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Thread: C64 Breadbin blackscreen need help

  1. #31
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    Jan 2012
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    I think very soon I will need to pursue such options.

  2. #32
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    Quote Originally Posted by iz8dwf View Post
    The 8701 is by far the easiest chip to substitute with modern solutions. It's just the CBM way to substitute the original PLL solution to obtain the two cloks needed for the VIC-II chip. Since the two frequencies are on a N/M ratio, the 8701 is emulating a PLL with just digital divider and delays.
    Unless one wants absolutely original chips (that I can understamd sometimes, like on a 1977's PET or Apple II maybe) or in case of very hard to reproduce parts like the SID and the VIC-II, then there're several modern options to replace an 8701, including mine that even uses the original C64 crystal:
    True, I knew there were options but I kinda feel like they're a bit pricey at around $20 which is around the same price as replacement SID or PLA. At the moment, it's cheaper to get an 8701 vs the 8701 alternatives whereas the same can't really be said for the SID or generally even the PLA. $20 for a clock chip is kinda high and those replacements I've seen look a little sketchy
    -- Brian

    Retro PC's: Apple IIe/II+, Atari 800, Atari 520STFM, Commodore 64, Commodore Amiga 3000, Commodore SX-64, IBM PS/1 2121-B82, Tandy 1000 SX, TI-99/4A, TRS-80 Model 4 GA, Kaypro 2/84 (Not working )

  3. #33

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    Quote Originally Posted by ngtwolf View Post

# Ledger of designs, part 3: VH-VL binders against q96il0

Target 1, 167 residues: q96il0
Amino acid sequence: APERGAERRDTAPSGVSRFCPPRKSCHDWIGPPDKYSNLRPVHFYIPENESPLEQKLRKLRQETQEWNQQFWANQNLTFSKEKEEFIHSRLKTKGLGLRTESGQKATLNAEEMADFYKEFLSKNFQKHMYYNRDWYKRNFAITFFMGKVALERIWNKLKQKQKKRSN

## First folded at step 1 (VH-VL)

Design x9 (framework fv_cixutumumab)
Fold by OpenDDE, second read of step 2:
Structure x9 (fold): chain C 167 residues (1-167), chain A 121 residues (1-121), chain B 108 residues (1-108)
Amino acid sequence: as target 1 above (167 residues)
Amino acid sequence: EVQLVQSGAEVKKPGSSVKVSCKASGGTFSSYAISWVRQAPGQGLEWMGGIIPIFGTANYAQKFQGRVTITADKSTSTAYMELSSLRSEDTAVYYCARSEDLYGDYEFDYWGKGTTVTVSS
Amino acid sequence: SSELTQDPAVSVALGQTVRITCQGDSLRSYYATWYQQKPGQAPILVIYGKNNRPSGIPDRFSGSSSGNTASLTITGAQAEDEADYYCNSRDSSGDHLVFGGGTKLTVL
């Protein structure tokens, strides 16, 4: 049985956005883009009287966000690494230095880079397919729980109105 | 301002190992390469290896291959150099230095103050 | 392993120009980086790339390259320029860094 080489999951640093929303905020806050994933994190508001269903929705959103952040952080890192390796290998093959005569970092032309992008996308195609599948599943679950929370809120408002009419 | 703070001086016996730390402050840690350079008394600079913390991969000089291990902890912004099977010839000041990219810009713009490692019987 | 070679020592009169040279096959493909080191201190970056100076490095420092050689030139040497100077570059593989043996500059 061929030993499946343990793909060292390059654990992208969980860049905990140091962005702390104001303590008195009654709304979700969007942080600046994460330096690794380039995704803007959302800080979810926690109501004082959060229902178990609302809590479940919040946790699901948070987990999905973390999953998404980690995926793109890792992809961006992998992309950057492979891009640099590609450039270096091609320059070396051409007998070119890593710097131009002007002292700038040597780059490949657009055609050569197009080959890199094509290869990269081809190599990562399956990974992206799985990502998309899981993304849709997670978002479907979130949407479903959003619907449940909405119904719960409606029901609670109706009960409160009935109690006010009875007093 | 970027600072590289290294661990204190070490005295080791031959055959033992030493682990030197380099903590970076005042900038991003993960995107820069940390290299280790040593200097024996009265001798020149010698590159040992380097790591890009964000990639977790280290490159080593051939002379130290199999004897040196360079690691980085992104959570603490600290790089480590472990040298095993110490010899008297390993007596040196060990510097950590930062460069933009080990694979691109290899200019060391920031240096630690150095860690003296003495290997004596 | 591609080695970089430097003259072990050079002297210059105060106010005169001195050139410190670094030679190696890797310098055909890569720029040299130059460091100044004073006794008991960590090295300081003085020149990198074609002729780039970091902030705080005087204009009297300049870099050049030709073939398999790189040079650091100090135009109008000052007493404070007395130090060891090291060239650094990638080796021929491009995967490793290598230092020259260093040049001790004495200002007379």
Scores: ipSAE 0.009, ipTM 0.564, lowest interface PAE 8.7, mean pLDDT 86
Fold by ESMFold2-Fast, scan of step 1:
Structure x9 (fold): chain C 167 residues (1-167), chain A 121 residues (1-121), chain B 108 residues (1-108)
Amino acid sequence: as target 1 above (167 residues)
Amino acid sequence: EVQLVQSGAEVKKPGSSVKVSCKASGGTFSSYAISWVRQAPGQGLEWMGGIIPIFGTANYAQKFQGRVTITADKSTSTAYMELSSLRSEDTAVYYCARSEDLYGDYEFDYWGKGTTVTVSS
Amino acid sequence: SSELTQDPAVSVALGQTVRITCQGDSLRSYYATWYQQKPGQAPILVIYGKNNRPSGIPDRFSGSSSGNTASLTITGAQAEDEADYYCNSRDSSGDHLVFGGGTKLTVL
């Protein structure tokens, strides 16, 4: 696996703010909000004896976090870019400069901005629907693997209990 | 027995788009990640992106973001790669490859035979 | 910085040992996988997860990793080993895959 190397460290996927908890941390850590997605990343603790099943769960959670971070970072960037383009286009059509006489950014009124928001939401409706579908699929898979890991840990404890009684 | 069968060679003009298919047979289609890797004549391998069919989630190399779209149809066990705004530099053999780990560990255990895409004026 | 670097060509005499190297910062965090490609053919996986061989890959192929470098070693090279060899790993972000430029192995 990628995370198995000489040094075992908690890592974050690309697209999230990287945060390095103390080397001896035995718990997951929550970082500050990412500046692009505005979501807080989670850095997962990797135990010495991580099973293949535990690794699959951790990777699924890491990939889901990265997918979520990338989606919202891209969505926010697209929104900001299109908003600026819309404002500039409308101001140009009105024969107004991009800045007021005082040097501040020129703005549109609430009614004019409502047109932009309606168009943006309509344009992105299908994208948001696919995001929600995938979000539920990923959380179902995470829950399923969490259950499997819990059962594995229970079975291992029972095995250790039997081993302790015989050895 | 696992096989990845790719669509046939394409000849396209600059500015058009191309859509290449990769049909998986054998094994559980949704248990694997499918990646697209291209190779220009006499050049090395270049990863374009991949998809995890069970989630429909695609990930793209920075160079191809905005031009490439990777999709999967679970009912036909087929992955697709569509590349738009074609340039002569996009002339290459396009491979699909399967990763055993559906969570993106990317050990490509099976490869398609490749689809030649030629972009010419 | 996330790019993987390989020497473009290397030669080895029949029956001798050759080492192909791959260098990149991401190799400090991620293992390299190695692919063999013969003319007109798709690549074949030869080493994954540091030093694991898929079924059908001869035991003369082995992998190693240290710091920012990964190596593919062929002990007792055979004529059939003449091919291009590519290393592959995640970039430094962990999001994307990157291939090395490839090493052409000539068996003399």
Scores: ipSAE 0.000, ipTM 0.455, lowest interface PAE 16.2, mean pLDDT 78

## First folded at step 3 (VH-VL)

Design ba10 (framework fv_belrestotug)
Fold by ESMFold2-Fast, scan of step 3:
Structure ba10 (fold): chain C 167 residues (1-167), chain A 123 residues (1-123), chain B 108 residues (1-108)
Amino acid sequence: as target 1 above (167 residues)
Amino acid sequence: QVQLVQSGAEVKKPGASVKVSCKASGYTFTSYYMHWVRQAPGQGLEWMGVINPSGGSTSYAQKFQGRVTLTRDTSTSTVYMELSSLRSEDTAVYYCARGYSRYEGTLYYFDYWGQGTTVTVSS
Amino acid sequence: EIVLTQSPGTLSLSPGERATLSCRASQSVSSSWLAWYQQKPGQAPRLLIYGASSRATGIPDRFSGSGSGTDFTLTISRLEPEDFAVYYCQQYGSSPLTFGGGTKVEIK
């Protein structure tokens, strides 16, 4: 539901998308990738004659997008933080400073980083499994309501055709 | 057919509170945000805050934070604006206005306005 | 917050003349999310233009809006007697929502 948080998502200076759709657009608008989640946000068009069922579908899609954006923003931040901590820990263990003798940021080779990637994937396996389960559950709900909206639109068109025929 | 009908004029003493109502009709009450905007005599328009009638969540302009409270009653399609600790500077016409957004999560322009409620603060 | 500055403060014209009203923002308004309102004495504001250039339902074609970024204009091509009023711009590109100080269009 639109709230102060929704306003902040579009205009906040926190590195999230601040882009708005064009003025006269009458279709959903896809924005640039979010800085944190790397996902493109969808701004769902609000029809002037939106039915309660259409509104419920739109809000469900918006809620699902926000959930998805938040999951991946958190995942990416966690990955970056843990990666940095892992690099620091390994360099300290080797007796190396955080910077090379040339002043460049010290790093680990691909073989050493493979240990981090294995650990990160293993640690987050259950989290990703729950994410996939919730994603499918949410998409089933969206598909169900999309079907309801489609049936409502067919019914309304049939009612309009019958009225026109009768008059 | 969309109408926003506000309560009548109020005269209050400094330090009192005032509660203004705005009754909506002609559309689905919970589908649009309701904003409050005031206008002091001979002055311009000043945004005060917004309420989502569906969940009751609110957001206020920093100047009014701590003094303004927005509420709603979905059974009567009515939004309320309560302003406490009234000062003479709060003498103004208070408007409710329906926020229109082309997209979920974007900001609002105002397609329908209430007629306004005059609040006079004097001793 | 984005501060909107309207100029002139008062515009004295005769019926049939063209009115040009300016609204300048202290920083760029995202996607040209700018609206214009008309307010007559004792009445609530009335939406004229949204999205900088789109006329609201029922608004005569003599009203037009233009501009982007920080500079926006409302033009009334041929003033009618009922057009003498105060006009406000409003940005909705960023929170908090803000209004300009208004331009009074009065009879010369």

True, I knew there were options but I kinda feel like they're a bit pricey at around $20 which is around the same price as replacement SID or PLA. At the moment, it's cheaper to get an 8701 vs the 8701 alternatives whereas the same can't really be said for the SID or generally even the PLA. $20 for a clock chip is kinda high and those replacements I've seen look a little sketchy
    All other solutions that I have seen, excluding mine, need an additional quartz crystal on the replacement PCB (that's additional cost and board space). I make my own design available as gerber files that anyone can use to order PCBs (it's like $1 for a PCB being small enough to be almost the identical size of the original 8701), then you have to solder pins, the chip and a few SMD resistors and capacitors. Parts are quite a bit less than $20 in price, then there's the time needed to assemble, test, etc.
    At least who spends time finding alternative solutions it's trying to make these old computers survive when the original spares can't be obtained anymore.
    So, if the final cost is not what you expect, I still think I'm glad I spend my time designing replacements, even if I don't sell any (so far I haven't even tried to sell them anyway).
    Frank IZ8DWF

  4. #34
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    Frank you should try selling some. Have a few diy it's or fully assembled me whatever you want.

  5. #35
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    Apr 2018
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    Quote Originally Posted by iz8dwf View Post
    So, if the final cost is not what you expect, I still think I'm glad I spend my time designing replacements, even if I don't sell any (so far I haven't even tried to sell them anyway).
    Frank IZ8DWF
    Oh, don't get me wrong, I totally agree that it's great to come up with replacements for these custom chips and we'll definitely need then eventually... I only meant that this is one chip that is still easy to come by and for a pretty low cost.

    I completely understand though, I have a kaypro that has two bad custom chips and there is no way to replace them so I kinda had to abandon it for now.
    -- Brian

    Retro PC's: Apple IIe/II+, Atari 800, Atari 520STFM, Commodore 64, Commodore Amiga 3000, Commodore SX-64, IBM PS/1 2121-B82, Tandy 1000 SX, TI-99/4A, TRS-80 Model 4 GA, Kaypro 2/84 (Not working )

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